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Beech King Air 90 Fatal (11) Mokuleia, HI June 21, 2019

Posted by on Jun 21, 2019 in 11, 2019, Beech King Air 90, Fatal, Fatal Multi-Engine, IA, Loss of Aircraft Control, Mokuleia | 0 comments

On June 21, 2019, at 1822 Hawaii-Aleutian standard time, a Beech 65-A90, N256TA, collided with terrain after takeoff from Dillingham Airfield (HDH), Mokuleia, Hawaii. The commercial pilot and ten passengers sustained fatal injuries, and the airplane was destroyed. The airplane was owned by N80896 LLC, and was being operated by Oahu Parachute Center (OPC) under the provisions of Title 14 Code of Federal Regulations Part 91 as a local sky-diving flight. Visual meteorological conditions prevailed, and no flight plan had been filed.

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PC-6 Fatal (11) Marchovellete, Belgium October 18, 2013

Posted by on Oct 23, 2013 in 11, 2013, Blog, Fatal, Fatal Single-Engine, Loss of Aircraft Control, Mechanical Failure, PC-6 Pilatus Porter | 1 comment

At least 10 civilian parachutists were killed alongside a pilot today when their light plane crashed into a field in Belgium. Four of those on board the stricken Pilatus PC-6 Porter had been seen desperately trying to get out after the aircraft caught fire and a wing dropped off. But they were unable to open their chutes before the plane crashed into the ground near the town of Marchovelette, in the southern Namur region. Read more: http://www.dailymail.co.uk/news/article-2467472/Belgium-plane-crash-kills-10-parachutists.html#ixzz2iVbcMnCN Follow us: @MailOnline on Twitter | DailyMail on...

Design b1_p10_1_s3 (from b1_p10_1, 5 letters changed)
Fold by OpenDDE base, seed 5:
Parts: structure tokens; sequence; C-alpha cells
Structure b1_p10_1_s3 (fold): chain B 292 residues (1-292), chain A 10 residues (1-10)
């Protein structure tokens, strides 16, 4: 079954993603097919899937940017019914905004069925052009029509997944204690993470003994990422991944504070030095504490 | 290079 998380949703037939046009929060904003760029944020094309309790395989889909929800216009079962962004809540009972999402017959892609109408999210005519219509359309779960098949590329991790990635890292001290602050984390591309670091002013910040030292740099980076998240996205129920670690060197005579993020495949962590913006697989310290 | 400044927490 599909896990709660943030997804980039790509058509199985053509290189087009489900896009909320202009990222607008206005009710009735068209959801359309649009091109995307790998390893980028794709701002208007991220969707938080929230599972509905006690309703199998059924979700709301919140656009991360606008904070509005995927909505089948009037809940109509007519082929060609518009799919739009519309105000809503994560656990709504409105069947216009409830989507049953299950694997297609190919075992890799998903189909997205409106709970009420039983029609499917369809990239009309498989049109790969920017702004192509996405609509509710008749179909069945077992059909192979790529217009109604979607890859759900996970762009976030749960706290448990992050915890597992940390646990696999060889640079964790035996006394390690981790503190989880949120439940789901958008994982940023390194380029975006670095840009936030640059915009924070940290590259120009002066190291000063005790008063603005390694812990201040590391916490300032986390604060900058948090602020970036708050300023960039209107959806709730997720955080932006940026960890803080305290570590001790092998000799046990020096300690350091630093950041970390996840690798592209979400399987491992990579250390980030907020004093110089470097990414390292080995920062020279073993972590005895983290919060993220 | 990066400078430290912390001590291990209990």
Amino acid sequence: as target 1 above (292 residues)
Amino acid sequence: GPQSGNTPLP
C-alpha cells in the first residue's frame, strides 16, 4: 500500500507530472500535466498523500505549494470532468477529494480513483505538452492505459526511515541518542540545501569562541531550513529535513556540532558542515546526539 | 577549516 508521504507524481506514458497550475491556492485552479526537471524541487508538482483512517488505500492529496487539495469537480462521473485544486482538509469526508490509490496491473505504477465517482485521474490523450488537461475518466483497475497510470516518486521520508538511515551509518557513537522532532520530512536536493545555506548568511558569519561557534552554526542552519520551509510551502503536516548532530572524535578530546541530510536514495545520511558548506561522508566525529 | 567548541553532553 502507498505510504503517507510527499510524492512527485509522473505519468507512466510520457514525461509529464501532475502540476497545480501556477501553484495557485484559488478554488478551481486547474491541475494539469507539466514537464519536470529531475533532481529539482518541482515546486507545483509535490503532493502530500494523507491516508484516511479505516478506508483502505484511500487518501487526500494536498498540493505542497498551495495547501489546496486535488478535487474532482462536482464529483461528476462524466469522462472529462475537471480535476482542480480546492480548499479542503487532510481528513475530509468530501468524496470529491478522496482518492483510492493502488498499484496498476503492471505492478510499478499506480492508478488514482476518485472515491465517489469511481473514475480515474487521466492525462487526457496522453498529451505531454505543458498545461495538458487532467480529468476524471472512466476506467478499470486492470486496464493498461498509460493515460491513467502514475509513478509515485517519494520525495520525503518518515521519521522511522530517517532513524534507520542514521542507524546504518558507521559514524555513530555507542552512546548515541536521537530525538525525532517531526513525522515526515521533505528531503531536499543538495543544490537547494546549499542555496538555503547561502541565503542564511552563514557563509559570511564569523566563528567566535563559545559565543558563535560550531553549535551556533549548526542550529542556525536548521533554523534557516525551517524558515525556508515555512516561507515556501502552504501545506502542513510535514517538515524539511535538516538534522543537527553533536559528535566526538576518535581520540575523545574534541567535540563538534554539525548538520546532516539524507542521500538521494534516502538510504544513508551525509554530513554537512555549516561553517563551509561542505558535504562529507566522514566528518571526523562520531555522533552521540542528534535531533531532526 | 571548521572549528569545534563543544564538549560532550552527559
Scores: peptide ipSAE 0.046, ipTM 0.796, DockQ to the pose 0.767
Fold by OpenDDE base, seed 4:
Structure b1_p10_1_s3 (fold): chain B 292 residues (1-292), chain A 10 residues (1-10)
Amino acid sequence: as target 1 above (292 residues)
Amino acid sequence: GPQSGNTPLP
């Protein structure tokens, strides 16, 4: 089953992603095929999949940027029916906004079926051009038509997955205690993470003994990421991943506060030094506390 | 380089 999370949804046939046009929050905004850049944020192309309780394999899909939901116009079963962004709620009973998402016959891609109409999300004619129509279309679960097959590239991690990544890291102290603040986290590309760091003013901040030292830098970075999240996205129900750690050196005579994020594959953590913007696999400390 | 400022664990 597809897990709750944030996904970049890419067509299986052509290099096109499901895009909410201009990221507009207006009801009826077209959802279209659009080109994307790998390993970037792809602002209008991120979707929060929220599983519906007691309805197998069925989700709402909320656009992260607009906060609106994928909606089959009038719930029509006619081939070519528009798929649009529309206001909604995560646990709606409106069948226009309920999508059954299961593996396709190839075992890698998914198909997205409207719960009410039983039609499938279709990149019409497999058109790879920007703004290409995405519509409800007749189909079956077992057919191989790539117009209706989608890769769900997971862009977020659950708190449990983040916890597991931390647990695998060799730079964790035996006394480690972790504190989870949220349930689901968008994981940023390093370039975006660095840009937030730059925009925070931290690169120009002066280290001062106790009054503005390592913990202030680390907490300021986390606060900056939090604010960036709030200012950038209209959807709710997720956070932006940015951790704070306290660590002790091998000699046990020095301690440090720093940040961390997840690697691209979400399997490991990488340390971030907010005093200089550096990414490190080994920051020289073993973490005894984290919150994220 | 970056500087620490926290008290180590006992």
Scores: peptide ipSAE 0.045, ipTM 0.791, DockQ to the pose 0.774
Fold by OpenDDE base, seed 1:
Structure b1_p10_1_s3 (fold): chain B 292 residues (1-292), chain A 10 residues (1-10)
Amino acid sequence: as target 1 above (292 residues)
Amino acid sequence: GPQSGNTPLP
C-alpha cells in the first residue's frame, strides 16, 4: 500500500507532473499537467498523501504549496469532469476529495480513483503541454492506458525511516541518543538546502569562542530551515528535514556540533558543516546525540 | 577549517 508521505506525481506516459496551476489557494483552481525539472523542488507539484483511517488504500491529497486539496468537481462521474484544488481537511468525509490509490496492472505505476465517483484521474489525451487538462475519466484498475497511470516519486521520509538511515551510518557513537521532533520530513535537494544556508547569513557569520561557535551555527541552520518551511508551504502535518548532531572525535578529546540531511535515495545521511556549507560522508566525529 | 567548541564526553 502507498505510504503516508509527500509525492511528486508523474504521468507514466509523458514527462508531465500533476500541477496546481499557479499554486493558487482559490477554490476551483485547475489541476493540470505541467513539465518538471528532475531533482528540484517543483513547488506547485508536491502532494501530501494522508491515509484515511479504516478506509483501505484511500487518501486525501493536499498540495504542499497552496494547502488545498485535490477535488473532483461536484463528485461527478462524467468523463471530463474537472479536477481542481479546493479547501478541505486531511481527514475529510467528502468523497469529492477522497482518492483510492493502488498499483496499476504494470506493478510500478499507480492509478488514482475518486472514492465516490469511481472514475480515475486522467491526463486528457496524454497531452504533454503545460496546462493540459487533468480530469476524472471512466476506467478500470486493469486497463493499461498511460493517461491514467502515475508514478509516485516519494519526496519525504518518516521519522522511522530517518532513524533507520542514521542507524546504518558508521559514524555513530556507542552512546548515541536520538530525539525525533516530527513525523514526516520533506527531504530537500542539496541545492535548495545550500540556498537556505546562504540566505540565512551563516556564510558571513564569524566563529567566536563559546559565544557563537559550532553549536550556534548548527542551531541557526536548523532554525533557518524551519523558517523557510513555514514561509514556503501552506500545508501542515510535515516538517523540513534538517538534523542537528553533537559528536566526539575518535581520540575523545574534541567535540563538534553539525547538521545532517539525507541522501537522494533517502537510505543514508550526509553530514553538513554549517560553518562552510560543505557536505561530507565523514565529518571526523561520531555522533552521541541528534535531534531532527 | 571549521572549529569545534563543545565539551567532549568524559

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L-18 Learstar Fatal (11) Silvania, WA August 21, 1983

Posted by on Aug 21, 1983 in 11, 1983, Fatal, Fatal Multi-Engine, L-18 Lockheed Learstar, Loss of Aircraft Control | 0 comments

The acft was on a sport parachute flt to carry 24 parachutists to 12,500′ over a drop zone (dz) for a mass jump. It was in a cargo configuration with no passenger seats, but it had 1 jump seat. There were 24 seat belts on the floor of the cargo area. Also, the cabin door had been removed & an unapproved step & 4 handholds were installed outside & forward of the cabin door for parachutists. The usual jump-run procedure was for the acft to be slowed to 95 to 100 kts, extend the gear & apch flaps & reduce power on the left eng. The jumpers remained in position without using seat belts until apchg the dz, then 2 moved outside the acft while others moved close to the doorway. The 1st jumpers were unaware of anyproblem, but saw the acft enter a steep bank, roll over & spiral nose down. 16 jumpers exited the acft, but 3 hit the stabilizer. The acft crashed in a near vertical dscnt. Investigation revealed the cg was behind the aft limit for takeoff & the jump. The elevator trim actuator was found in a position for full nose-up trim. Read the NTSB...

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